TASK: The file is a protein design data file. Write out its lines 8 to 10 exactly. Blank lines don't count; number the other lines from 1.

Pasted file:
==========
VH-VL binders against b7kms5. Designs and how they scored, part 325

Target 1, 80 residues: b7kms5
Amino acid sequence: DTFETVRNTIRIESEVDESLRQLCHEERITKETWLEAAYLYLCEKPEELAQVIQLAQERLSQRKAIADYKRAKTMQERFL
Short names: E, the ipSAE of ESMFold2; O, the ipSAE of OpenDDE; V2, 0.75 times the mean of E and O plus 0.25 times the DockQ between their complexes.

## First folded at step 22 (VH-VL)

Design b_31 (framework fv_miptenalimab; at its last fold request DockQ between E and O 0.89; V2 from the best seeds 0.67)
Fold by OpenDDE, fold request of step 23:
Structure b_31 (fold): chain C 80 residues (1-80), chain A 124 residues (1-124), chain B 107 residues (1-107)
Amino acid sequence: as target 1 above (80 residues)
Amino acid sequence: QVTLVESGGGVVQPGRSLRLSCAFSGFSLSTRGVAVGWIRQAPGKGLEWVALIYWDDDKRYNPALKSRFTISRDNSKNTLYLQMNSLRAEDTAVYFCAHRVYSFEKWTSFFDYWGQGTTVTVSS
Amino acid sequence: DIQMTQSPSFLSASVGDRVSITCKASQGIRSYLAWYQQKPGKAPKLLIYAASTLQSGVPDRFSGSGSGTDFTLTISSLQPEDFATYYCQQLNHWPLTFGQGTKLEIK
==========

Structure b_31 (fold): chain C 80 residues (1-80), chain A 124 residues (1-124), chain B 107 residues (1-107)
Amino acid sequence: as target 1 above (80 residues)
Amino acid sequence: QVTLVESGGGVVQPGRSLRLSCAFSGFSLSTRGVAVGWIRQAPGKGLEWVALIYWDDDKRYNPALKSRFTISRDNSKNTLYLQMNSLRAEDTAVYFCAHRVYSFEKWTSFFDYWGQGTTVTVSS